In spite of the Leg Press not being so hard on my back I still have to be careful and press only as much weight as I can do safely. I urge you to do the same. I also urge you to talk with your doctor is you are just starting an exercise program.

The ALP has two sets of handles. The higher handles help me get up off the machine and give me something to hold onto as I lie down. Both sets have foam covered handles are not familiar with the leg press machine but would like to own one briefly the way they work is simple. I have my feet on the footplate and push up with plates on each side of a bar. As I bring the foot plate down I am able to lock the position in place with the bottom handles. This means that if for some reason my feet slipped or I reached fatigue and I couldn’t safely lower the foot plate, it would not fall on me. It would stop at the point I locked the machine in. This is a major difference between the Vertical and Angled Leg Press. Although the VLP has three locking positions don’t get that confused with locking the foot plate in position. All that means is that the foot plate can be positioned in 3 places but there is nothing stopping it from falling on me.

Holding the handles (no gloves needed) I bend my knees and lower the weight I have put on the machine as far as I can without my hips changing positions. I don’t lower the weight so far that my hips start to come off the seat either. I then press the weight back up using my heels not my toes. I am careful not to push with my knees either or of crossing my arms because that will limit my range of motion. Although my legs are extended I don’t lock my knees. I do this movement up and down slowly.

More about the machine:

Both machines have chrome slides which go into tubes. I have found them to go in and out smoothly. Over time there could be some noise or it may not be as smooth as it once was. Just a little W D-40 should fix that for you. In fact I was asked via e-mail about a squeak in another machine and I recommended W D-40 so give this a try before you call service.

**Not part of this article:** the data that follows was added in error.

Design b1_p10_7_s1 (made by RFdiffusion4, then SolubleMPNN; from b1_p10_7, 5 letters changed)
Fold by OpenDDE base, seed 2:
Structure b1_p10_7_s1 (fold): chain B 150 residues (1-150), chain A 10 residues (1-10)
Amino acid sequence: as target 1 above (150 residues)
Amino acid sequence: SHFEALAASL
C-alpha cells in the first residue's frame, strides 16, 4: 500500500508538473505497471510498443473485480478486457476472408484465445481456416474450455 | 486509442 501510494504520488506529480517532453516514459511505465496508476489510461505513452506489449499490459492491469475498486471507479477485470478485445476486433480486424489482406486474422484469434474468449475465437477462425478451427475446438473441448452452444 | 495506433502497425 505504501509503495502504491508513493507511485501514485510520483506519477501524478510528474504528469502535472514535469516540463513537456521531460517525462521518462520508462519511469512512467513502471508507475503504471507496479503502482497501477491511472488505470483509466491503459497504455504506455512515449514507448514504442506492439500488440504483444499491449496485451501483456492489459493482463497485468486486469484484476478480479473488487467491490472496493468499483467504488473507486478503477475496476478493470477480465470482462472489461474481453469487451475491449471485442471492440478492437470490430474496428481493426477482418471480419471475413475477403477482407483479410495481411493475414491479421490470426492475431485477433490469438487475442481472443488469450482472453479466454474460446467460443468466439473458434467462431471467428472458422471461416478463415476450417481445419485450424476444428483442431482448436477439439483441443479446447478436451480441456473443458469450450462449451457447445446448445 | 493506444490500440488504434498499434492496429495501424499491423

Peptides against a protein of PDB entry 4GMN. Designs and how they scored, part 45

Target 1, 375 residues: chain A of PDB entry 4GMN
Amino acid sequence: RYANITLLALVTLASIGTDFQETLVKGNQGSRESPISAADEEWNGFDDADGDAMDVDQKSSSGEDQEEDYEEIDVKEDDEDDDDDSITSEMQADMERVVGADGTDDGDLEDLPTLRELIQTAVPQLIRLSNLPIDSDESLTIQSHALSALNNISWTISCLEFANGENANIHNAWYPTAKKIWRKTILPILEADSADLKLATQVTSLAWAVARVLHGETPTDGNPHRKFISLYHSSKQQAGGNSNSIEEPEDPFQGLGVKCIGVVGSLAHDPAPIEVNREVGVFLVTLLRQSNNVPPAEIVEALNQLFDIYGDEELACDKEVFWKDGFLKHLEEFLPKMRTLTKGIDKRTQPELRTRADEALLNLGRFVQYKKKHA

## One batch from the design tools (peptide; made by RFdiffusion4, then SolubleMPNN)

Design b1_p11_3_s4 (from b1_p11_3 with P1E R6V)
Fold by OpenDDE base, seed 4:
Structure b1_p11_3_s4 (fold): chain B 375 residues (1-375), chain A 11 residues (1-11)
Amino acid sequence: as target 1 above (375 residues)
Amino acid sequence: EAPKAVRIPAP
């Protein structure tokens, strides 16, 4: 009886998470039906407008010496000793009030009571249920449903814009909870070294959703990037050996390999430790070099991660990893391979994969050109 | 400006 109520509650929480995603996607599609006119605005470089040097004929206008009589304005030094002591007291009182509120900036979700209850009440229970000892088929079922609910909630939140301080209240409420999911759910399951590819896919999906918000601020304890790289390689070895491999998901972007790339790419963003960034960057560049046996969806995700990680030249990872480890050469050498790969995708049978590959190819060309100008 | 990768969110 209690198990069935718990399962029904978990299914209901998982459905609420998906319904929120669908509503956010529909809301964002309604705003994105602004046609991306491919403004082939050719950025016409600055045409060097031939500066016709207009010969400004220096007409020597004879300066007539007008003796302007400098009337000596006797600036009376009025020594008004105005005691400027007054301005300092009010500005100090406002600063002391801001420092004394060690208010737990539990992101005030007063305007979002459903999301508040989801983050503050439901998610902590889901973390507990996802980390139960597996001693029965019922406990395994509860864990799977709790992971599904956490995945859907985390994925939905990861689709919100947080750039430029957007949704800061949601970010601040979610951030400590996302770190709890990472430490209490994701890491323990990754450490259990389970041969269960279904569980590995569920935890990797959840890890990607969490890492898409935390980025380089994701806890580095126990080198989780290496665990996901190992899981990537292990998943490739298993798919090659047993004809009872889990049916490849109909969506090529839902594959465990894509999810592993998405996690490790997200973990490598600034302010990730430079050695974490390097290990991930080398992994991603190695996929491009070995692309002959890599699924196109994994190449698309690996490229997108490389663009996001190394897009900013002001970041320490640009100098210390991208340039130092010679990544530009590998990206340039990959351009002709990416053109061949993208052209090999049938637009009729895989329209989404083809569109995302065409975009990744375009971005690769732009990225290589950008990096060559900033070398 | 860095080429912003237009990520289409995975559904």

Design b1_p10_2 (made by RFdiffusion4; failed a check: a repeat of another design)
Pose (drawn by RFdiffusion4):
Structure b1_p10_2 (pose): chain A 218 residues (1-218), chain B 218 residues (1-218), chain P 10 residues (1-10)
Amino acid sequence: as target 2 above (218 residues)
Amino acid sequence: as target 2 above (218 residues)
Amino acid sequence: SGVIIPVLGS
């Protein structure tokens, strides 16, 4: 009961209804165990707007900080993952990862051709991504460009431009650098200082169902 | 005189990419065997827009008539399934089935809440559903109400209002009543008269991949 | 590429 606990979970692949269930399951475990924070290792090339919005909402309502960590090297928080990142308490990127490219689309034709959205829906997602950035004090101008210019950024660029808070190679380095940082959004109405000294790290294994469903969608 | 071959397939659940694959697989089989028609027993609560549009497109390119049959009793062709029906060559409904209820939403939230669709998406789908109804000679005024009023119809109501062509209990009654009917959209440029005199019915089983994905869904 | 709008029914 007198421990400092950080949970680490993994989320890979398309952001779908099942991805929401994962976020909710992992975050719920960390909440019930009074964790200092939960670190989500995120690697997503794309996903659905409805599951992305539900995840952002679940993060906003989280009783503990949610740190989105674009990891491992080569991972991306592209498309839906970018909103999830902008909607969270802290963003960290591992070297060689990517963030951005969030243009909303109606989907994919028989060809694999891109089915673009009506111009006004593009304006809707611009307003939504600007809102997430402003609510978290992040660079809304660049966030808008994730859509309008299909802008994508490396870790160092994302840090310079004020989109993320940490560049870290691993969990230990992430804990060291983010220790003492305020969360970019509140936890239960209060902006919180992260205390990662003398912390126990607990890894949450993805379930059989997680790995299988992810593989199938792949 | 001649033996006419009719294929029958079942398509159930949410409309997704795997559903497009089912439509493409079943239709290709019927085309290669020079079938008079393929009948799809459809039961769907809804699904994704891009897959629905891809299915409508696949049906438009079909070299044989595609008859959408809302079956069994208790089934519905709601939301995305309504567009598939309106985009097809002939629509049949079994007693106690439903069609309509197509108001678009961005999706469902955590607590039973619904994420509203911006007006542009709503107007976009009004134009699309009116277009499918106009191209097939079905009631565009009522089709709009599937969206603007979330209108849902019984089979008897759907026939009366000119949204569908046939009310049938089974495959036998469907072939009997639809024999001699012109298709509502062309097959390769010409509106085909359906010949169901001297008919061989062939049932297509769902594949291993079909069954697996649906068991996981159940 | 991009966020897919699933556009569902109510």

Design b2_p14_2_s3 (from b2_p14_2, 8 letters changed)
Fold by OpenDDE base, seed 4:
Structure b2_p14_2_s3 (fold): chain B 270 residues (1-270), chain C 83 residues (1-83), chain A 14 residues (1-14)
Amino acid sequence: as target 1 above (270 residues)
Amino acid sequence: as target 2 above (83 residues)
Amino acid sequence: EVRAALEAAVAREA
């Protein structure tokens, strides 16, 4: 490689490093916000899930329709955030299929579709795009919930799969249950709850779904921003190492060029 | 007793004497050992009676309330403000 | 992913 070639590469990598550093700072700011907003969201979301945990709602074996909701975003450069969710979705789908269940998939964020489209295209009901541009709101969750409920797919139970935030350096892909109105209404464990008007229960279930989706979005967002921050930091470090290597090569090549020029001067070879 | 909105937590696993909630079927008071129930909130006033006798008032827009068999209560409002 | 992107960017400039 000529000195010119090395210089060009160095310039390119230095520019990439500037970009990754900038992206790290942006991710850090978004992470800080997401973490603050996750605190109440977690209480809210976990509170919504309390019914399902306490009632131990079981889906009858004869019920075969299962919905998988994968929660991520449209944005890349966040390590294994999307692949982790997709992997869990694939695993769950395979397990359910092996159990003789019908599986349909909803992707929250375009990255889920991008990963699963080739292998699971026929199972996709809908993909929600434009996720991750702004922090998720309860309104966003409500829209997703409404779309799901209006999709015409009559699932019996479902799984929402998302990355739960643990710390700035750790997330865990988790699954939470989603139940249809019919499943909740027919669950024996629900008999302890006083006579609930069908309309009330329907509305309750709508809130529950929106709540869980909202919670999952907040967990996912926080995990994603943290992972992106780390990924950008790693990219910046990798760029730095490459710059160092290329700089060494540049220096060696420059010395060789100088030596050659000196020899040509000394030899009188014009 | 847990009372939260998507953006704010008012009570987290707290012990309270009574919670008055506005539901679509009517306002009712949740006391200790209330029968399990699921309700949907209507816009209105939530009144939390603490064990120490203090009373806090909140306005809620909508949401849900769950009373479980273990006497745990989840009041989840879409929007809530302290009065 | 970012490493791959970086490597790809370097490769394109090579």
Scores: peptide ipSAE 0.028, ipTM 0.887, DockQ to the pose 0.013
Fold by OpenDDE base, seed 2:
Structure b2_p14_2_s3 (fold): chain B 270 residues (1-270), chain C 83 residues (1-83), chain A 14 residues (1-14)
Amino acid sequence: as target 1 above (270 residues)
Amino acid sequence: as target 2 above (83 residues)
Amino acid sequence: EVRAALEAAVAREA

This machine only accepts Olympic plates. The Vertical Leg Press accepts standard and Olympic plates. They will cost you a bit of money but it is worth the money rather than choosing the Vertical Leg Press.

Unlike many commercial leg presses and just like the Vertical Leg Press there is no place to hold the plates when you aren’t using them or if you aren’t using all the weights you might use. For example if I start out with 90 pounds I can’t put the other 90 anywhere but on the floor or a dumbbell tree which is a good investment and which I will review at some point.

Yukon has a limited lifetime warranty on its products.

Jo’s final thoughts:

The Angled Leg Press sells for $400 which is almost twice that of the Vertical Leg Press. Since I am not recommending the VLP then of course I think that $400 is a reasonable price for this machine. In reality many universal machines have a leg press built in. However you will notice that a universal machine’s leg press will usually not be the same quality is a stand alone machine and certainly not one by Yukon.

Please feel free to leave me a question or comment. I do not work for Yukon or have any interest in the status of this company.

Other YUKON Product Reviews:

Yukon Angled Back MachineYukon Inversion TableYukon Competitor Lat Pull Down MachineYukon Economy Lat Pull Down MachineYukon Seated Calf MachineMulti Station YukonYukon Chin Dip Leg MachineYukon Ab Crunch Machine

Thanks for reading. All my fitness equipment reviews can be found here.

Recommend this product? Yes